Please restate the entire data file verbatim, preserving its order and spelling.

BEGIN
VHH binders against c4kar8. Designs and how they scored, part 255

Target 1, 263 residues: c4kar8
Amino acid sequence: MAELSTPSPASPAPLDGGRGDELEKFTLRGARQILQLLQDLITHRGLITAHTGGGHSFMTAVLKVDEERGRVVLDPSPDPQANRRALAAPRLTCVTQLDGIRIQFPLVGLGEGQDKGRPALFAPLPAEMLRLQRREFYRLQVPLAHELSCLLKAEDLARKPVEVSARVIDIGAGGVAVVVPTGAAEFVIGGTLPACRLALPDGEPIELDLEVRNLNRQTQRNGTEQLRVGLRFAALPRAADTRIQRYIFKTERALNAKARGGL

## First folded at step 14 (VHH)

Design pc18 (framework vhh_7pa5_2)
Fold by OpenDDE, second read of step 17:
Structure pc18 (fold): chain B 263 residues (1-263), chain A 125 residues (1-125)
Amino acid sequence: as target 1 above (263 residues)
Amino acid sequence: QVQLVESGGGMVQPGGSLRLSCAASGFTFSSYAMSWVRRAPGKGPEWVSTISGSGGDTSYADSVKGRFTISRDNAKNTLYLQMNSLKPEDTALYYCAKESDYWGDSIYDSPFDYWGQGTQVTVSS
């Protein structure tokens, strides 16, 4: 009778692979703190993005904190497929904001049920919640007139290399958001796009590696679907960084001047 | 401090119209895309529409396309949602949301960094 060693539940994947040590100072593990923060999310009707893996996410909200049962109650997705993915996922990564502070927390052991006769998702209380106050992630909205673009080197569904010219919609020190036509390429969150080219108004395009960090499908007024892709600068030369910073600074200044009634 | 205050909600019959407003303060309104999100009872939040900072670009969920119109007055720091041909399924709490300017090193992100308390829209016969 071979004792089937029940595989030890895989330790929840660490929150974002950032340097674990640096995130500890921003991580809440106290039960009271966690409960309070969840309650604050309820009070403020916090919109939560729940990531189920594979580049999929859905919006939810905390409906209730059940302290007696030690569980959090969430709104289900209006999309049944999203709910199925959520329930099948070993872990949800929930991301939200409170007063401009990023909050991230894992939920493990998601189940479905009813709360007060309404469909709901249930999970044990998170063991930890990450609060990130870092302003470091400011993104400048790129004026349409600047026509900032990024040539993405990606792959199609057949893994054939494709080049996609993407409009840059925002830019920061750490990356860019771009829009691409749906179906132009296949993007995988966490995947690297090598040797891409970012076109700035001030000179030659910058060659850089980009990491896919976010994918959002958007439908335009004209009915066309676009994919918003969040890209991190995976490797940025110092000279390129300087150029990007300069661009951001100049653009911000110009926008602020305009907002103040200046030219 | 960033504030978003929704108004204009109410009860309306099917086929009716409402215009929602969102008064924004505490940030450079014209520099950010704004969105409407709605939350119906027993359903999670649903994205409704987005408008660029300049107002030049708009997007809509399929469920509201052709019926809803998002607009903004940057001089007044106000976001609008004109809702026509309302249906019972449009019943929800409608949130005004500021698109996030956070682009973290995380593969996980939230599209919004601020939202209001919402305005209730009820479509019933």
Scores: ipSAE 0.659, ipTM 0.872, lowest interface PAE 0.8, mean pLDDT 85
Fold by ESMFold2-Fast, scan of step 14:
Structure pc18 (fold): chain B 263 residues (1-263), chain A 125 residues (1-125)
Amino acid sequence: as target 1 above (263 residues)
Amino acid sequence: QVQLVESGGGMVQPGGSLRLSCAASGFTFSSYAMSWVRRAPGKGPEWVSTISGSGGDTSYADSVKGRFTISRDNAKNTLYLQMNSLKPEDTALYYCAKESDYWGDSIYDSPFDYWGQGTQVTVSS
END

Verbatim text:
VHH binders against c4kar8. Designs and how they scored, part 255

Target 1, 263 residues: c4kar8
Amino acid sequence: MAELSTPSPASPAPLDGGRGDELEKFTLRGARQILQLLQDLITHRGLITAHTGGGHSFMTAVLKVDEERGRVVLDPSPDPQANRRALAAPRLTCVTQLDGIRIQFPLVGLGEGQDKGRPALFAPLPAEMLRLQRREFYRLQVPLAHELSCLLKAEDLARKPVEVSARVIDIGAGGVAVVVPTGAAEFVIGGTLPACRLALPDGEPIELDLEVRNLNRQTQRNGTEQLRVGLRFAALPRAADTRIQRYIFKTERALNAKARGGL

## First folded at step 14 (VHH)

Design pc18 (framework vhh_7pa5_2)
Fold by OpenDDE, second read of step 17:
Structure pc18 (fold): chain B 263 residues (1-263), chain A 125 residues (1-125)
Amino acid sequence: as target 1 above (263 residues)
Amino acid sequence: QVQLVESGGGMVQPGGSLRLSCAASGFTFSSYAMSWVRRAPGKGPEWVSTISGSGGDTSYADSVKGRFTISRDNAKNTLYLQMNSLKPEDTALYYCAKESDYWGDSIYDSPFDYWGQGTQVTVSS
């Protein structure tokens, strides 16, 4: 009778692979703190993005904190497929904001049920919640007139290399958001796009590696679907960084001047 | 401090119209895309529409396309949602949301960094 060693539940994947040590100072593990923060999310009707893996996410909200049962109650997705993915996922990564502070927390052991006769998702209380106050992630909205673009080197569904010219919609020190036509390429969150080219108004395009960090499908007024892709600068030369910073600074200044009634 | 205050909600019959407003303060309104999100009872939040900072670009969920119109007055720091041909399924709490300017090193992100308390829209016969 071979004792089937029940595989030890895989330790929840660490929150974002950032340097674990640096995130500890921003991580809440106290039960009271966690409960309070969840309650604050309820009070403020916090919109939560729940990531189920594979580049999929859905919006939810905390409906209730059940302290007696030690569980959090969430709104289900209006999309049944999203709910199925959520329930099948070993872990949800929930991301939200409170007063401009990023909050991230894992939920493990998601189940479905009813709360007060309404469909709901249930999970044990998170063991930890990450609060990130870092302003470091400011993104400048790129004026349409600047026509900032990024040539993405990606792959199609057949893994054939494709080049996609993407409009840059925002830019920061750490990356860019771009829009691409749906179906132009296949993007995988966490995947690297090598040797891409970012076109700035001030000179030659910058060659850089980009990491896919976010994918959002958007439908335009004209009915066309676009994919918003969040890209991190995976490797940025110092000279390129300087150029990007300069661009951001100049653009911000110009926008602020305009907002103040200046030219 | 960033504030978003929704108004204009109410009860309306099917086929009716409402215009929602969102008064924004505490940030450079014209520099950010704004969105409407709605939350119906027993359903999670649903994205409704987005408008660029300049107002030049708009997007809509399929469920509201052709019926809803998002607009903004940057001089007044106000976001609008004109809702026509309302249906019972449009019943929800409608949130005004500021698109996030956070682009973290995380593969996980939230599209919004601020939202209001919402305005209730009820479509019933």
Scores: ipSAE 0.659, ipTM 0.872, lowest interface PAE 0.8, mean pLDDT 85
Fold by ESMFold2-Fast, scan of step 14:
Structure pc18 (fold): chain B 263 residues (1-263), chain A 125 residues (1-125)
Amino acid sequence: as target 1 above (263 residues)
Amino acid sequence: QVQLVESGGGMVQPGGSLRLSCAASGFTFSSYAMSWVRRAPGKGPEWVSTISGSGGDTSYADSVKGRFTISRDNAKNTLYLQMNSLKPEDTALYYCAKESDYWGDSIYDSPFDYWGQGTQVTVSS